So, to answer the question of whether or not hair growth is genetic - yes. But this is just one of the many factors that may be causing hair thinning, as you now know. Beyond recognizing the relationship between genetics and hair growth, what can be done to keep your healthy head of hair intact?

If baldness happens to run in the family, all hope isn't lost. Sure, your stuck with your genes. But, you can do certain things to help promote hair growth and slow down your hair loss. Let's start with some lifestyle changes...

Make Lifestyle Changes

Making drastic lifestyle changes is usually the first recommendation when it comes to treating hair loss. Some things you can do to help include:

  • Learn how to manage stress more effectively

  • Eat a more balanced diet (specifically, one conducive to hair health)

  • Get enough sleep

  • Adjust your hairstyle if necessary

  • Get regular exercise

This not only improves your hair health but your overall health as well. We also encourage you to learn when to cut hair for growth, and learn how to tell the difference between new hair growth vs breakage.

Laser Therapy

Studies have shown that red light therapy or laser therapy might help increase hair density in people experiencing genetic hair loss 7. But more studies still need to be made to measure how effective this treatment really is.

Hair Transplant Surgery

Hair transplants are probably one of the most effective ways to combat hereditary hair loss. But it's also one of the more expensive methods. It is done by taking healthy hair follicles from the back of your head and transplanting it onto the areas you're experiencing hair loss.

Oral Medications

If you have hereditary hair loss, oral medications such as finasteride might be recommended to you by your doctor. Only your doctor can prescribe oral medications to you. Do not try to take finasteride or any other oral medications to treat hair loss if your doctor does not recommend it.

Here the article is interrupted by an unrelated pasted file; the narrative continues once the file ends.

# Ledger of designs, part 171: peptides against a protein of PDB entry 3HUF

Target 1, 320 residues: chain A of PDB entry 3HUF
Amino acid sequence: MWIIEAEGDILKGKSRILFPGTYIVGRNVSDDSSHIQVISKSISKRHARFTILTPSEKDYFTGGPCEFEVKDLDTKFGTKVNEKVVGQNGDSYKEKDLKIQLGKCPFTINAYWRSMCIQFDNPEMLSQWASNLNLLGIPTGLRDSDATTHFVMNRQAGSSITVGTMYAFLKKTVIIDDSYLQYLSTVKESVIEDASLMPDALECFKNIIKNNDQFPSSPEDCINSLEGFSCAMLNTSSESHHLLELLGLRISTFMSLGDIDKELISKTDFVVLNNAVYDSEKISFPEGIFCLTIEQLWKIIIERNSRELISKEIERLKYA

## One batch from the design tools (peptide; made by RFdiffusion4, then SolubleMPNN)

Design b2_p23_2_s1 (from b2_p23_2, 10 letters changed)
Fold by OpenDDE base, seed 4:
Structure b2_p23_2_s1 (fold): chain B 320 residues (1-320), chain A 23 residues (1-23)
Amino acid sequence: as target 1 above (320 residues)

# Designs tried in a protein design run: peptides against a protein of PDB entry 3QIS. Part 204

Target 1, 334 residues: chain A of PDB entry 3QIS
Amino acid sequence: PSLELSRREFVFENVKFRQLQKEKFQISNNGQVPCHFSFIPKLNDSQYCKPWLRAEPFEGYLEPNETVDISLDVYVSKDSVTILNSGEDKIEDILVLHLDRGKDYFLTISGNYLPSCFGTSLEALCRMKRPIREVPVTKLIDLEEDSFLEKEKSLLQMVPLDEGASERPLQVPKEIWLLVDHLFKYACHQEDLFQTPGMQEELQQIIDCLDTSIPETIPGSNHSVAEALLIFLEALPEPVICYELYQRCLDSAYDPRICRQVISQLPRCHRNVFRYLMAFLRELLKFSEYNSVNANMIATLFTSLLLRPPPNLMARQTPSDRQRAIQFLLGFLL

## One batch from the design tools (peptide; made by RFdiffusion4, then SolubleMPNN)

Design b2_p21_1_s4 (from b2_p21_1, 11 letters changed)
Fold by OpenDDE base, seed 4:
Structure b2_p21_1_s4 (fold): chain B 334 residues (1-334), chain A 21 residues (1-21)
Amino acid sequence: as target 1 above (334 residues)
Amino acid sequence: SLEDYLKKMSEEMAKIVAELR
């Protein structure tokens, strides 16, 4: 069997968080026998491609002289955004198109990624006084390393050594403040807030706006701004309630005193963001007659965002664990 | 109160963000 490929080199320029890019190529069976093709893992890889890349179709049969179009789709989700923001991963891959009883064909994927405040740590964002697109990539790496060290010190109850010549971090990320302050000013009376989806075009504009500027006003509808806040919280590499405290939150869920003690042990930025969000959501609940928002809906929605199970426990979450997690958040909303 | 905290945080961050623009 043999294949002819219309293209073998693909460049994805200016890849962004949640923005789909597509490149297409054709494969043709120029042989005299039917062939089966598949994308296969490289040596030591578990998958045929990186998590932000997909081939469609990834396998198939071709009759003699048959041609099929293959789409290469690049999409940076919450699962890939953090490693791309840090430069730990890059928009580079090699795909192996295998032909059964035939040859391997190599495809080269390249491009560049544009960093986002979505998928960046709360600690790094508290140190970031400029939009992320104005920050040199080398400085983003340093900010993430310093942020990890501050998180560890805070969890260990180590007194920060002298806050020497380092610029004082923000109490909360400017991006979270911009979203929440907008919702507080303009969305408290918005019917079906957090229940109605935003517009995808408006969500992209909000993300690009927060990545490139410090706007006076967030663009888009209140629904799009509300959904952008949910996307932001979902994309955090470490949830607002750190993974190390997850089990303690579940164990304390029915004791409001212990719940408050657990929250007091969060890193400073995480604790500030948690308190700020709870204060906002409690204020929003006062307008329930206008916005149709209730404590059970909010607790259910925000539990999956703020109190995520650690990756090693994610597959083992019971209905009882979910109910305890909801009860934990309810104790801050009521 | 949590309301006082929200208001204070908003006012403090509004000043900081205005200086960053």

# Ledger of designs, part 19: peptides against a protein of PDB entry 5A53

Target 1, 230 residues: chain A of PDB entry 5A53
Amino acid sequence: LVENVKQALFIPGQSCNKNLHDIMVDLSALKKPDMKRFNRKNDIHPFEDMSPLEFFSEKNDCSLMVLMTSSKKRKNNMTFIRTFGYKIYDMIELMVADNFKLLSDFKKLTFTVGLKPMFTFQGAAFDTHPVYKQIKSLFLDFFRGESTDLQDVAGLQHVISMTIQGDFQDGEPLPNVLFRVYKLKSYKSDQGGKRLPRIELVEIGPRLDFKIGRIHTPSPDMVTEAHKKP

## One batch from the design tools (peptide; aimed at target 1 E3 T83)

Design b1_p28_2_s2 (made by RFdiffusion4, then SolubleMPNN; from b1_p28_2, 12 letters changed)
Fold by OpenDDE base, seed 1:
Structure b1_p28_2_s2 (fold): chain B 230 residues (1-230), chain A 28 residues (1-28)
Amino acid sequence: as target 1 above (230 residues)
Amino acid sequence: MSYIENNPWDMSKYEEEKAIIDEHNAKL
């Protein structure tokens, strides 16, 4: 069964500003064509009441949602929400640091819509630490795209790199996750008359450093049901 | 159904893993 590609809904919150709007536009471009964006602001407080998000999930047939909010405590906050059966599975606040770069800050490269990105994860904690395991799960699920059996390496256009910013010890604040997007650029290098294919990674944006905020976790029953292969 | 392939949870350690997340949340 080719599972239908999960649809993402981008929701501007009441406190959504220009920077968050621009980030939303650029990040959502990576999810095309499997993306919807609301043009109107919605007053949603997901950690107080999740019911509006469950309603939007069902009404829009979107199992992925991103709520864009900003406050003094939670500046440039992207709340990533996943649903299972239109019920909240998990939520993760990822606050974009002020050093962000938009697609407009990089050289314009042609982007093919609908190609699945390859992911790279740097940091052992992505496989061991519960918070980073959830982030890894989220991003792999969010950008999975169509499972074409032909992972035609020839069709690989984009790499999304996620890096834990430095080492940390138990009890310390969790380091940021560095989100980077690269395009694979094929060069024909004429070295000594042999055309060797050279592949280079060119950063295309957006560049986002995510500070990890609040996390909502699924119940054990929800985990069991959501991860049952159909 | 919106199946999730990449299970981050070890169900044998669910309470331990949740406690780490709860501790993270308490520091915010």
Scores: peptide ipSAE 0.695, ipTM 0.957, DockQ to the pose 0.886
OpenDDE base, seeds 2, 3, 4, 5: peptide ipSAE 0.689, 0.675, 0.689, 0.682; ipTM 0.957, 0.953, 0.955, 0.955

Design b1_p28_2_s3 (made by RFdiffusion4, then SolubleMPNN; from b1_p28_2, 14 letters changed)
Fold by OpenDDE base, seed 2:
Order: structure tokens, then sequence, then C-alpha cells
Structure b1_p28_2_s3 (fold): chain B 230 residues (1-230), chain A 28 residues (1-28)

Invest in the Best Hair Growth Serum Possible

Minoxidil is a common topical treatment used for hair loss. But similar to oral medications, you still need to consult a doctor to determine if this approach is right for you. Plus, minoxidil doesn't work for everybody.

Don't worry, it isn't the only topical treatment out there. In fact, there is one that actually has real results to back it up: Allurium's Hair Growth Serum. This is the best hair growth product for African Americans without a doubt. the results speak for themselves!

Hereditary hair loss doesn't have to stop you from achieving healthy, full-looking hair. If you can't afford a hair transplant, Allurium Beauty has an affordable and effective topical treatment that can help you promote hair growth and slow down hair loss.

Made from 100% organic ingredients, Allurium Hair Growth Serum is one of the most effective hair growth serums on the market. It's specially formulated for Black hair and is packed with vitamins and ancient herbs that are great for promoting hair growth.

Each bottle contains coconut oil, hemp seed oil, alma, castor oil, tea tree, chamomile, ginseng, horsetail, rosemary, sage, thyme, and so much more. There are no synthetic additives and fillers, just natural ingredients that have been used from generation to generation in Black hair care. Get yours today and achieve that luscious-looking hair!

Final Thoughts on Genetics & Hair Growth

So, does hair growth depend on genetics? As you can see, the relationship between genetics and hair growth is obvious. If hereditary hair loss runs in your family, unfortunately, you'll be next.

But you can still take steps to mitigate your genetic circumstances as much as possible - and Allurium Beauty can help you keep your hair follicles happy. Get your serum today and make your worries about hair loss a thing of the past!